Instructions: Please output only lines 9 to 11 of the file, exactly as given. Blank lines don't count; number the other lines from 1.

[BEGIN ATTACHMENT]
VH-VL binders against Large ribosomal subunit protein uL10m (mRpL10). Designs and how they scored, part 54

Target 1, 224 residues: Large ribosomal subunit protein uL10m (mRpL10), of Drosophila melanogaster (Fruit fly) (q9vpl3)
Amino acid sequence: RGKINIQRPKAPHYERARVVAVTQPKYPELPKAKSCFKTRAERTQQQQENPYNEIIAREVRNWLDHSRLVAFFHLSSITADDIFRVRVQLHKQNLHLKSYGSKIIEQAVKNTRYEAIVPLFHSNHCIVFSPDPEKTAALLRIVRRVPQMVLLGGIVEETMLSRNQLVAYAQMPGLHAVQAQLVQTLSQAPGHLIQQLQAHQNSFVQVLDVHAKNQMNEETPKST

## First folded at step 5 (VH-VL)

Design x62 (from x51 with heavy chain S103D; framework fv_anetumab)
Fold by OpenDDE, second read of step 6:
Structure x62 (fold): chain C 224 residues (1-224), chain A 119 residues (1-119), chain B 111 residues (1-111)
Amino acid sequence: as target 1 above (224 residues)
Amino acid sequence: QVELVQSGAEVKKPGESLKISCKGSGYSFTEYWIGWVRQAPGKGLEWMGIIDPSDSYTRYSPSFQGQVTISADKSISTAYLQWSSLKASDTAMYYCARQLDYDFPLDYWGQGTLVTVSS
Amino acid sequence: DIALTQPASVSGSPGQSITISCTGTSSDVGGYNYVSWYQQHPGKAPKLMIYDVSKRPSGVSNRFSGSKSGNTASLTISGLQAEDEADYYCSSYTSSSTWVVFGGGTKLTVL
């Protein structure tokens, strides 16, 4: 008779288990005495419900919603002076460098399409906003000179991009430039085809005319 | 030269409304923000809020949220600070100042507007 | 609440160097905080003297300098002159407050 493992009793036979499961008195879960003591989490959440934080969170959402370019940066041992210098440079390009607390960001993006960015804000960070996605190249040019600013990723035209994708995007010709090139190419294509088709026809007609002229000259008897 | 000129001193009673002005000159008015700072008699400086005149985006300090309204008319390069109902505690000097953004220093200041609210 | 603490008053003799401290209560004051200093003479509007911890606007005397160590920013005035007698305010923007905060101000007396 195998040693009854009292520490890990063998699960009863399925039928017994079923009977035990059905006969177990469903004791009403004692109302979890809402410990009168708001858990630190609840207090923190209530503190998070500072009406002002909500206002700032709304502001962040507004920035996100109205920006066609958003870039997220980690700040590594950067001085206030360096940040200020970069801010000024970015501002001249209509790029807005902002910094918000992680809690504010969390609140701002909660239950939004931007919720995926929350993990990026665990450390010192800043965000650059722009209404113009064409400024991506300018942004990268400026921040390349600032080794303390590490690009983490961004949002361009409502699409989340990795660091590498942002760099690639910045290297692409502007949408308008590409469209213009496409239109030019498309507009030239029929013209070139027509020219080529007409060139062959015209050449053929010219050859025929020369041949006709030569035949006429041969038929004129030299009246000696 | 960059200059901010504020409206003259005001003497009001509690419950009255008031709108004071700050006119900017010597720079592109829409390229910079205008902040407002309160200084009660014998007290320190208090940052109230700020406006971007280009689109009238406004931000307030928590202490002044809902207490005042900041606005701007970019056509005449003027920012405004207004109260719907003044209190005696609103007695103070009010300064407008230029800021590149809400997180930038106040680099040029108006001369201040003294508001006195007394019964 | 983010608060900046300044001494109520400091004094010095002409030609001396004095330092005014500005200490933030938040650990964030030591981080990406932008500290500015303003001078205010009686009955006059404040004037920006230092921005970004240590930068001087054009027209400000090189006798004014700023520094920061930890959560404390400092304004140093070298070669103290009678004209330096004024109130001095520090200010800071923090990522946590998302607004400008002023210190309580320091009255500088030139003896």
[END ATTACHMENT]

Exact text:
Amino acid sequence: QVELVQSGAEVKKPGESLKISCKGSGYSFTEYWIGWVRQAPGKGLEWMGIIDPSDSYTRYSPSFQGQVTISADKSISTAYLQWSSLKASDTAMYYCARQLDYDFPLDYWGQGTLVTVSS
Amino acid sequence: DIALTQPASVSGSPGQSITISCTGTSSDVGGYNYVSWYQQHPGKAPKLMIYDVSKRPSGVSNRFSGSKSGNTASLTISGLQAEDEADYYCSSYTSSSTWVVFGGGTKLTVL
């Protein structure tokens, strides 16, 4: 008779288990005495419900919603002076460098399409906003000179991009430039085809005319 | 030269409304923000809020949220600070100042507007 | 609440160097905080003297300098002159407050 493992009793036979499961008195879960003591989490959440934080969170959402370019940066041992210098440079390009607390960001993006960015804000960070996605190249040019600013990723035209994708995007010709090139190419294509088709026809007609002229000259008897 | 000129001193009673002005000159008015700072008699400086005149985006300090309204008319390069109902505690000097953004220093200041609210 | 603490008053003799401290209560004051200093003479509007911890606007005397160590920013005035007698305010923007905060101000007396 195998040693009854009292520490890990063998699960009863399925039928017994079923009977035990059905006969177990469903004791009403004692109302979890809402410990009168708001858990630190609840207090923190209530503190998070500072009406002002909500206002700032709304502001962040507004920035996100109205920006066609958003870039997220980690700040590594950067001085206030360096940040200020970069801010000024970015501002001249209509790029807005902002910094918000992680809690504010969390609140701002909660239950939004931007919720995926929350993990990026665990450390010192800043965000650059722009209404113009064409400024991506300018942004990268400026921040390349600032080794303390590490690009983490961004949002361009409502699409989340990795660091590498942002760099690639910045290297692409502007949408308008590409469209213009496409239109030019498309507009030239029929013209070139027509020219080529007409060139062959015209050449053929010219050859025929020369041949006709030569035949006429041969038929004129030299009246000696 | 960059200059901010504020409206003259005001003497009001509690419950009255008031709108004071700050006119900017010597720079592109829409390229910079205008902040407002309160200084009660014998007290320190208090940052109230700020406006971007280009689109009238406004931000307030928590202490002044809902207490005042900041606005701007970019056509005449003027920012405004207004109260719907003044209190005696609103007695103070009010300064407008230029800021590149809400997180930038106040680099040029108006001369201040003294508001006195007394019964 | 983010608060900046300044001494109520400091004094010095002409030609001396004095330092005014500005200490933030938040650990964030030591981080990406932008500290500015303003001078205010009686009955006059404040004037920006230092921005970004240590930068001087054009027209400000090189006798004014700023520094920061930890959560404390400092304004140093070298070669103290009678004209330096004024109130001095520090200010800071923090990522946590998302607004400008002023210190309580320091009255500088030139003896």